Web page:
Abstract 121: Testing Frequency Of Guideline-recommended Diabetes Performance Measures In A Cohort Of Post-acute Myocardial Infarction (AMI) Diabetics.
Background: Diabetes mellitus (DM) is common among patients hospitalized with acute myocardial infarction (AMI). Although guideline-supported performance measures exist to improve care for each condition, prior work assessing the quality of care for diabetic patients after AMI has focused only on adherence to CAD performance measures. The quality of diabetic care these patients’ receive is unknown.
Methods: Using data from a prospective AMI registry (TRIUMPH), we identified patients with known DM and examined whether DM-focused performance measures had been applied over the 12 months after discharge. We focused upon 3 DM guideline-supported performance measures: a dilated eye exam, detailed foot exam, and HgbA1C testing. For this analysis, we conducted univariate statistics to describe the frequencies with which diabetics reported receiving these DM performance measures and 4 CAD performance measures at their 12-month interview.
Results: Among 1,343 patients with a known diagnosis of diabetes presenting with an AMI, a total of 791 (58.9%) completed the 12-month follow up interview. The mean age (SD) of the analytic cohort was 6111 years, with 60% being males and 63% Caucasian. The frequencies of reported receipt among the examined DM and CAD performance measures ranged from 57.3%- 82.2%, with ASA being the most common and a dilated eye exam being the least (Figure). Only 47% of patients reported receiving all three DM performance measures over the past 12 months, while 41.1% reported receiving either one or two, and 12% reported receiving none.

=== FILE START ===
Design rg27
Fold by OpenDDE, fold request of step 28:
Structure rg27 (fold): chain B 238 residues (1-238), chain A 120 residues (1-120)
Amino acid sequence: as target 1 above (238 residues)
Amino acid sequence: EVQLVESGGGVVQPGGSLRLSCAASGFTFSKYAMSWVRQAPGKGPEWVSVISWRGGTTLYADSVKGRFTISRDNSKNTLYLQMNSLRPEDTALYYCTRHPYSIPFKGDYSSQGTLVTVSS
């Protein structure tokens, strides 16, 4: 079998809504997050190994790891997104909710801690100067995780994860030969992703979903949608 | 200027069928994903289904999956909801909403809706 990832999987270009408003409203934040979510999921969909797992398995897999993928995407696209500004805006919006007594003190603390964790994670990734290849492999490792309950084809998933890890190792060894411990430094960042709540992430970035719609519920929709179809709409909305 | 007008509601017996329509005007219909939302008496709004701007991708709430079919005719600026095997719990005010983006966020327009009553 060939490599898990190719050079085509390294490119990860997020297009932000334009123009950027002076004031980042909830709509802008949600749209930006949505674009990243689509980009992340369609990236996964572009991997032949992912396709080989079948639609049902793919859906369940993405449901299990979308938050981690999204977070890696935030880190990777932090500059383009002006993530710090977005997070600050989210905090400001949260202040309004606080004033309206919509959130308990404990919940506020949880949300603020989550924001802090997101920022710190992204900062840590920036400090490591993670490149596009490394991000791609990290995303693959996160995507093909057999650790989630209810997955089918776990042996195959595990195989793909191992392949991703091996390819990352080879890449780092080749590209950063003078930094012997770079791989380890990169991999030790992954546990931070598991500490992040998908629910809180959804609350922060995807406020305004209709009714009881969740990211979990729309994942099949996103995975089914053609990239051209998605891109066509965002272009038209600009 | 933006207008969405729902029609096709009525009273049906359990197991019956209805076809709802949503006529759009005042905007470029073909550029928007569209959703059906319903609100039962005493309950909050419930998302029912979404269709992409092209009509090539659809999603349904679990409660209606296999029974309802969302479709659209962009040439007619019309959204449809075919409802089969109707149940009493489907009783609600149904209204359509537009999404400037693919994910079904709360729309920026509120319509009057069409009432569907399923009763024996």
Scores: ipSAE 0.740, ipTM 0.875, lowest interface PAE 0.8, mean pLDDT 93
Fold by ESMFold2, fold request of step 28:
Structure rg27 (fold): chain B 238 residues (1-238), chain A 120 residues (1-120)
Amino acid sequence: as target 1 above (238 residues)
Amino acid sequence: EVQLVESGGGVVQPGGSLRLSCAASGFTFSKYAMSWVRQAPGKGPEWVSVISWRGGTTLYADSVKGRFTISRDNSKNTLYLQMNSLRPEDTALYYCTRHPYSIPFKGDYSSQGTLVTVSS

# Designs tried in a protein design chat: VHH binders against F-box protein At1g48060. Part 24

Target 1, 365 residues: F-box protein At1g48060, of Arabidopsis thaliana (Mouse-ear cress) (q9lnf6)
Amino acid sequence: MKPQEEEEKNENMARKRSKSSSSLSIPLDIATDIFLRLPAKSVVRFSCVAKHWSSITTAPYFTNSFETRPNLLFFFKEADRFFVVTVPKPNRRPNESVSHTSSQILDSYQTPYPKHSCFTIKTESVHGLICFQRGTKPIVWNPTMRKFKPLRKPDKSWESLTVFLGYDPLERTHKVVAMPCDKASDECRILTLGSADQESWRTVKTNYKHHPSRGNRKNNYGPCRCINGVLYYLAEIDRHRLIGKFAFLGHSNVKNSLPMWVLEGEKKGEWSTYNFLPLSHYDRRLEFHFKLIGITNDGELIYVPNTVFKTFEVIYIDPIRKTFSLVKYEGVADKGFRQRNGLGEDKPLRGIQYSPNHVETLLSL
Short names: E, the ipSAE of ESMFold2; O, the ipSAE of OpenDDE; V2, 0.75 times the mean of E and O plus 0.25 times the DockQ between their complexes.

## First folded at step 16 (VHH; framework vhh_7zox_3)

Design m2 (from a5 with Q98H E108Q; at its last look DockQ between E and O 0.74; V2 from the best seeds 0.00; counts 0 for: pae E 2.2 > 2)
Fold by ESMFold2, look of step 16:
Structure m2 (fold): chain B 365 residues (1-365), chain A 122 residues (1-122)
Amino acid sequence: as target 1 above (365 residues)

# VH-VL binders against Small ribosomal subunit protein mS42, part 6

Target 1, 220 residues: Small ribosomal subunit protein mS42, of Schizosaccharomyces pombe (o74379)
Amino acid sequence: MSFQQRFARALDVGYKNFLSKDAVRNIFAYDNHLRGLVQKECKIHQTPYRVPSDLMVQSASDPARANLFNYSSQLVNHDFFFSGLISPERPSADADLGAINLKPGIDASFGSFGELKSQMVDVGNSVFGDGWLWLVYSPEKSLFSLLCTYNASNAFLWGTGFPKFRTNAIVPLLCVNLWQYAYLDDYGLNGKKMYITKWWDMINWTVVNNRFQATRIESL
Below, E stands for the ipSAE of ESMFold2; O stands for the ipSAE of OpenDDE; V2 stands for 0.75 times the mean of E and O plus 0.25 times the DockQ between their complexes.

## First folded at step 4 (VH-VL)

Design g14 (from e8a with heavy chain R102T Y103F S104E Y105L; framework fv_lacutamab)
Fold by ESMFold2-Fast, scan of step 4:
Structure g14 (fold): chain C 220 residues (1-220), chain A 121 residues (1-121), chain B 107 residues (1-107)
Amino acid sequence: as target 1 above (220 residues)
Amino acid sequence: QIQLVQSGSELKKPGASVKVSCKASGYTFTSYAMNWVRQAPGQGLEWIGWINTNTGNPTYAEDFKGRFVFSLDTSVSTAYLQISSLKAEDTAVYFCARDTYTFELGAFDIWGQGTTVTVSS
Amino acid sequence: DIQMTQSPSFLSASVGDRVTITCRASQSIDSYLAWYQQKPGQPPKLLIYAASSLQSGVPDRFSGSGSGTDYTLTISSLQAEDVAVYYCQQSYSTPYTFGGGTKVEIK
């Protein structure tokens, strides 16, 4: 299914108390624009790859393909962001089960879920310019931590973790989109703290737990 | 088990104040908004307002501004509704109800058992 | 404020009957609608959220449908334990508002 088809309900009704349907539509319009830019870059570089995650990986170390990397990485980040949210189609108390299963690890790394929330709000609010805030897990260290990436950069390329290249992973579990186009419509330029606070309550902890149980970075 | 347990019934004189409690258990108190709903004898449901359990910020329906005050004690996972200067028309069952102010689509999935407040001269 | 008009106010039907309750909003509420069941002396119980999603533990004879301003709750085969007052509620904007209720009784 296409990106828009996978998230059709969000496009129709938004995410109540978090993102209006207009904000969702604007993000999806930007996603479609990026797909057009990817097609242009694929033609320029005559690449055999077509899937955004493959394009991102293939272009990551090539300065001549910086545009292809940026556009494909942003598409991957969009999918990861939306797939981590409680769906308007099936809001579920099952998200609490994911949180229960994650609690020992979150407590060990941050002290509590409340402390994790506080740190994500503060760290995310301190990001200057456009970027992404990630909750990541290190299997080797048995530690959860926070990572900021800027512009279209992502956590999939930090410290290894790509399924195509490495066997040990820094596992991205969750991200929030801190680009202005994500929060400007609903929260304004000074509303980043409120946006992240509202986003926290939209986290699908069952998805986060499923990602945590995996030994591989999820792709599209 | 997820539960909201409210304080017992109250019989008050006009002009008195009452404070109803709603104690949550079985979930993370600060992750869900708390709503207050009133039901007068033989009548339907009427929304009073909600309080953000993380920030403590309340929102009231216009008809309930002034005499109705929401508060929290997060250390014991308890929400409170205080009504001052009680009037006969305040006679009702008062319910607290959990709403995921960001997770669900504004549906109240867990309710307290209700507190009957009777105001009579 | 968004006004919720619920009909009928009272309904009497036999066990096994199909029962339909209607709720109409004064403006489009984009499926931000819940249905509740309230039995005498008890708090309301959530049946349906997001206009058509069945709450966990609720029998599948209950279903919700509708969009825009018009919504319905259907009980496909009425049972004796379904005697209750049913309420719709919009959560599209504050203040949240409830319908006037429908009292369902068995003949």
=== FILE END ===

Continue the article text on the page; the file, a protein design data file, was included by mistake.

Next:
Conclusion: In a large, multi-center cohort of diabetic AMI survivors we found that patient-reported receipt of 3 DM and 4 CAD performance measures is sub-optimal and there is significant room for improvement. Novel strategies and approaches for assessing the quality of care delivered to post-AMI diabetics in a multidimensional fashion remains vital for improving care and outcomes in this high-risk group of patients.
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Author Disclosures: S. Kisra: None. J. Spertus: B. Research Grant; Modest; TRIUMPH was sponsored by a grant from the National Institutes of Health (National Heart, Lung, and Blood Institute): Washington University School of Medicine SCCOR grant No. P50HL077113-01. __________. F. Kureshi: None. P.G. Jones: None. M. Kosiborod: None. S.V. Arnold: None.
- © 2014 by American Heart Association, Inc.